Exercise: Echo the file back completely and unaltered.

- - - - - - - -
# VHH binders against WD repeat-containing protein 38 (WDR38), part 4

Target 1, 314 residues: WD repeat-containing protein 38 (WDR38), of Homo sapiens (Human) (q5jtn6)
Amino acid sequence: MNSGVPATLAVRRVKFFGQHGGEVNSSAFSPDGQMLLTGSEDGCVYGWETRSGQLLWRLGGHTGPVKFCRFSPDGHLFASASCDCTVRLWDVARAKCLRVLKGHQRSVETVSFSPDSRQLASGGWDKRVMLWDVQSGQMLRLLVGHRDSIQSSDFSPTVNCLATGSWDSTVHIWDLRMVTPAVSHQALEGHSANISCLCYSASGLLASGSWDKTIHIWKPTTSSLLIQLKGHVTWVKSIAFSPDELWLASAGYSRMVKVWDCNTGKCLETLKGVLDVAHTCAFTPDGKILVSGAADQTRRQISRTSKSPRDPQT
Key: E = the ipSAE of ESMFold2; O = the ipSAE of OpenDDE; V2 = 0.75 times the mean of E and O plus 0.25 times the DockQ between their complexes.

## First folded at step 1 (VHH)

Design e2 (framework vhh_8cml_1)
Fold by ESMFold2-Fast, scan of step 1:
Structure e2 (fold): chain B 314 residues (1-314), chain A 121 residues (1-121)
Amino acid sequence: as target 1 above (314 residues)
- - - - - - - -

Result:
# VHH binders against WD repeat-containing protein 38 (WDR38), part 4

Target 1, 314 residues: WD repeat-containing protein 38 (WDR38), of Homo sapiens (Human) (q5jtn6)
Amino acid sequence: MNSGVPATLAVRRVKFFGQHGGEVNSSAFSPDGQMLLTGSEDGCVYGWETRSGQLLWRLGGHTGPVKFCRFSPDGHLFASASCDCTVRLWDVARAKCLRVLKGHQRSVETVSFSPDSRQLASGGWDKRVMLWDVQSGQMLRLLVGHRDSIQSSDFSPTVNCLATGSWDSTVHIWDLRMVTPAVSHQALEGHSANISCLCYSASGLLASGSWDKTIHIWKPTTSSLLIQLKGHVTWVKSIAFSPDELWLASAGYSRMVKVWDCNTGKCLETLKGVLDVAHTCAFTPDGKILVSGAADQTRRQISRTSKSPRDPQT
Key: E = the ipSAE of ESMFold2; O = the ipSAE of OpenDDE; V2 = 0.75 times the mean of E and O plus 0.25 times the DockQ between their complexes.

## First folded at step 1 (VHH)

Design e2 (framework vhh_8cml_1)
Fold by ESMFold2-Fast, scan of step 1:
Structure e2 (fold): chain B 314 residues (1-314), chain A 121 residues (1-121)
Amino acid sequence: as target 1 above (314 residues)